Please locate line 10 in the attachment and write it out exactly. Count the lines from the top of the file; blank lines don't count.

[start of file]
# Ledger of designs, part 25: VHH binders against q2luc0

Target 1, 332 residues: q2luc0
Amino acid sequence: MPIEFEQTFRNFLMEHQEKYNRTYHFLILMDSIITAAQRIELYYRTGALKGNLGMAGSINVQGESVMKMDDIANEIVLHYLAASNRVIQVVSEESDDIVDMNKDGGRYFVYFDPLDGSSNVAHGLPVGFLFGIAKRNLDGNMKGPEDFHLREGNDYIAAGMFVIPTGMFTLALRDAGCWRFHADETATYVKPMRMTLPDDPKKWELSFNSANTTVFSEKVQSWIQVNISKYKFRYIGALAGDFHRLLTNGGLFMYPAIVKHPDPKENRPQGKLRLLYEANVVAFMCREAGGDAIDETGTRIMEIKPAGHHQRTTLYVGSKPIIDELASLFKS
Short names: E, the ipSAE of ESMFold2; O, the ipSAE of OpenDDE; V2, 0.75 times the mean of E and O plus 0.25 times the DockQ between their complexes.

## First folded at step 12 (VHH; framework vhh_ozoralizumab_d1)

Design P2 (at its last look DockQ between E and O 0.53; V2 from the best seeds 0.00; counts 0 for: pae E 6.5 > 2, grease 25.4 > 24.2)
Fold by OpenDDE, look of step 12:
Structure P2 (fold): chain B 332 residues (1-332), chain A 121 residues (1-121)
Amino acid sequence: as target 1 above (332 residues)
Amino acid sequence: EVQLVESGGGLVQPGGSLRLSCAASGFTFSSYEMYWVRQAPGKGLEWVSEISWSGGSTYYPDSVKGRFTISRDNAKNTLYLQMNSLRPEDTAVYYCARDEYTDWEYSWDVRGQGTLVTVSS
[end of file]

Amino acid sequence: EVQLVESGGGLVQPGGSLRLSCAASGFTFSSYEMYWVRQAPGKGLEWVSEISWSGGSTYYPDSVKGRFTISRDNAKNTLYLQMNSLRPEDTAVYYCARDEYTDWEYSWDVRGQGTLVTVSS